One of the two main sources of uncertainties in geotechnical earthquake engineering and soil-structure interaction analysis is the knowledge of the soil properties "in situ" under the existing state of stress and of their dependence on the level of strains. In recent years there has been tremendous progress in our ability to determine the values of the shear modulus in the field at various depths for very low levels of strain (Gmax). Tthese values can be very different from those reported from laboratory testing. However, the profession still relies on laboratory tests to estimate the dependence of the modulus and damping on the amplitude of the shear strains. The basic assumption has been that the variation of the modulus, once normalized by Gmax, and of the damping will be the same in the field and in the laboratory. Under the NEES program, the University of Texas at Austin has developed now equipment that allows us, for the first time, to obtain reliable measures of modulus and damping as functions of strain directly "in situ." This is a very significant development, but additional work is needed to develop and validate procedures to estimate the values of modulus and damping from the recorded data (velocities or accelerations) at various points under a loaded area.
The objective of this work is to conduct a series of tests with the new NEES equipment of the University of Texas at the National Geotechnical Experimentation Site (NGES) located on the Texas A&M Riverside campus, developing and evaluating the techniques needed to interpret the data and obtain in the field curves of modulus and damping versus shear strain. The research will contribute to the fundamental understanding of laboratory versus field measurements of the dynamic properties of soils. Numerical tools to estimate modulus and damping as function of levels of strain from the recorded data will be developed and calibrated. The resulting software will be made available to the NEES network.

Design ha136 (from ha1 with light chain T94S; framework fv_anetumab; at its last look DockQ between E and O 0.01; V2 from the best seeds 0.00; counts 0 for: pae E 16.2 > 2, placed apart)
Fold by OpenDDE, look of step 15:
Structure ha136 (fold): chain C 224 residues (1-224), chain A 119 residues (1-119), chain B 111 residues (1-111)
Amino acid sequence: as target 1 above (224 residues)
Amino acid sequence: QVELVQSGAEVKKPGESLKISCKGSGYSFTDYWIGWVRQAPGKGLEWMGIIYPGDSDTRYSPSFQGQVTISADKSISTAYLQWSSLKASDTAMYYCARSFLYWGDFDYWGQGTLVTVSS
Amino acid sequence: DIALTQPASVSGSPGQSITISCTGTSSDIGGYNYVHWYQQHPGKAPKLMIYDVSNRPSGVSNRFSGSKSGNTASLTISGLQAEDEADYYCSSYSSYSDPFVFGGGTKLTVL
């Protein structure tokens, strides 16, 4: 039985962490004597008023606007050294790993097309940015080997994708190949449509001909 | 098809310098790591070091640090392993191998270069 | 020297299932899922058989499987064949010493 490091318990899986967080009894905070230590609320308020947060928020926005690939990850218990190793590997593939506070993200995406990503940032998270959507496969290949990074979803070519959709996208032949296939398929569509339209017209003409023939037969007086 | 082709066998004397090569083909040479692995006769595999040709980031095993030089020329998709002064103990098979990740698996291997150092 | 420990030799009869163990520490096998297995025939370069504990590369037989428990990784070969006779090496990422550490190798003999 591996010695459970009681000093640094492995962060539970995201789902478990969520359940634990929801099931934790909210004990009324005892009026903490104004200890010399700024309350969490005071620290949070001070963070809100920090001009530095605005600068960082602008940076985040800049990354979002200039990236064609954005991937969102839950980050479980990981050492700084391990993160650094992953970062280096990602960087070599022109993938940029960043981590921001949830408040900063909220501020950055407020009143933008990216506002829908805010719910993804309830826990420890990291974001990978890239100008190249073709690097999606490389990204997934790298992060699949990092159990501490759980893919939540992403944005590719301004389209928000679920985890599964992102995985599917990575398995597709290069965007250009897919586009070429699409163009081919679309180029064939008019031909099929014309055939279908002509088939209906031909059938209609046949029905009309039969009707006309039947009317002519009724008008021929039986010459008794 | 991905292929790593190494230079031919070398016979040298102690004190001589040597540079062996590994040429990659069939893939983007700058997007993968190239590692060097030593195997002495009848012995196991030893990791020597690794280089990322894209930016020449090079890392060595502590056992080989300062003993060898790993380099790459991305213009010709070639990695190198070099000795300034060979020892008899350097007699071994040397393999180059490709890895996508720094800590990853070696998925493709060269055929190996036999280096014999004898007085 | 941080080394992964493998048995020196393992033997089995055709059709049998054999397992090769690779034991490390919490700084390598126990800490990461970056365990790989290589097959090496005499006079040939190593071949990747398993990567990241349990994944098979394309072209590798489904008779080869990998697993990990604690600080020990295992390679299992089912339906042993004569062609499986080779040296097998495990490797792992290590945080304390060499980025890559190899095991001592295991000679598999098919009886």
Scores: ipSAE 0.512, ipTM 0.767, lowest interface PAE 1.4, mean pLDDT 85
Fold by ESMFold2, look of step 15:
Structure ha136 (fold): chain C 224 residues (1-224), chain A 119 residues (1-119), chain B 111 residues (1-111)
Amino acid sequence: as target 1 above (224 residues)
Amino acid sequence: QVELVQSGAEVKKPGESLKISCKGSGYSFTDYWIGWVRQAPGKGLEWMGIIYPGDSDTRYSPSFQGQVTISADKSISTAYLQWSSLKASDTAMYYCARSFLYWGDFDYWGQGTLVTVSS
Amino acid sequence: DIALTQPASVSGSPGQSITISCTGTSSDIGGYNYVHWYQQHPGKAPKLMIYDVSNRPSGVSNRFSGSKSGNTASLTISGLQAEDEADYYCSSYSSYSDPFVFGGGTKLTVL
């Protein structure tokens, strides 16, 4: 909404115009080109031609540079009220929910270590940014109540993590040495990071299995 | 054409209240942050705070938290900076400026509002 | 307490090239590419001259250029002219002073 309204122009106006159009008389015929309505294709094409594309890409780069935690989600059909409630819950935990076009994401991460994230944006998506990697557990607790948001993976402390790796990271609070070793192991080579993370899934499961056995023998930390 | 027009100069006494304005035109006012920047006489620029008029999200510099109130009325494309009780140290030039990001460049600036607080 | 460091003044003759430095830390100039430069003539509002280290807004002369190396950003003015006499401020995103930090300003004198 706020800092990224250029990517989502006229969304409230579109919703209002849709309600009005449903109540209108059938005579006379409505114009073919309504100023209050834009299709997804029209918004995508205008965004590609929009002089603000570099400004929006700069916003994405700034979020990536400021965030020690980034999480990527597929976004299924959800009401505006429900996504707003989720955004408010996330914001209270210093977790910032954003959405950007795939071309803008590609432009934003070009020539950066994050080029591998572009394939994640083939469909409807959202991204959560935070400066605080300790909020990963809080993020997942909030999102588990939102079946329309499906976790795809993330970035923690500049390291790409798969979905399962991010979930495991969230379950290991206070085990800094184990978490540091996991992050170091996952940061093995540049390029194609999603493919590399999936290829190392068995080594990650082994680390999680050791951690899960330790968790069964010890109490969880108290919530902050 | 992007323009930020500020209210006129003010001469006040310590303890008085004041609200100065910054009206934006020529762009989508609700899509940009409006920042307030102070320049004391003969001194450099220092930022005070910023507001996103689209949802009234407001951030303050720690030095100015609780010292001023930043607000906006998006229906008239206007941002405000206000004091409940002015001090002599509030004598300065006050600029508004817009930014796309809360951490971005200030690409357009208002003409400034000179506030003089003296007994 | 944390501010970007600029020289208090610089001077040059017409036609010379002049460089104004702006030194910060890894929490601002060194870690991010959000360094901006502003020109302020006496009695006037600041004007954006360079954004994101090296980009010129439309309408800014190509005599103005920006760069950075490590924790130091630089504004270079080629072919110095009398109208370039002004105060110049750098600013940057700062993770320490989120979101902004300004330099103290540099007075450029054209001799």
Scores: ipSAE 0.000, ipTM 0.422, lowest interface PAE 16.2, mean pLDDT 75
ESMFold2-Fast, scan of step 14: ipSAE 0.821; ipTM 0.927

The research will provide fundamental understanding of the response of soils subjected to cyclic loading in the field and how it relates to the properties measured in the laboratory. This is a significant contribution to the field of earthquake engineering and will allow researchers to better calibrate their simulation tools for field response and seismic design in general. Undergraduate education and K-12 outreach will play a significant role in this NEES research project. Students will participate in summer REU programs at the University of Texas, Austin and Texas A&M University. The project is well suited for the involvement of undergraduate students in the research work, especially as support to the field work, data collection and data reduction. The undergraduate students will be able to work with the PIs and the graduate students. Outreach efforts will be directed towards K-12 students, through demonstrations and teacher involvement in the research activities. Summer workshops for teachers will be developed within thealready in place at The Dwight Look College of Engineering at Texas A&M. Regularly scheduled workshops for the graduate and undergraduate students involved in the research will be organized to promote exchanges and interactions. The educational and outreach plan addresses diversity by promoting pedagogies, such as hand-on activities, increased interaction and integration of research and education, which research has shown to be effective in the retention of underrepresented ethnic groups and women in engineering.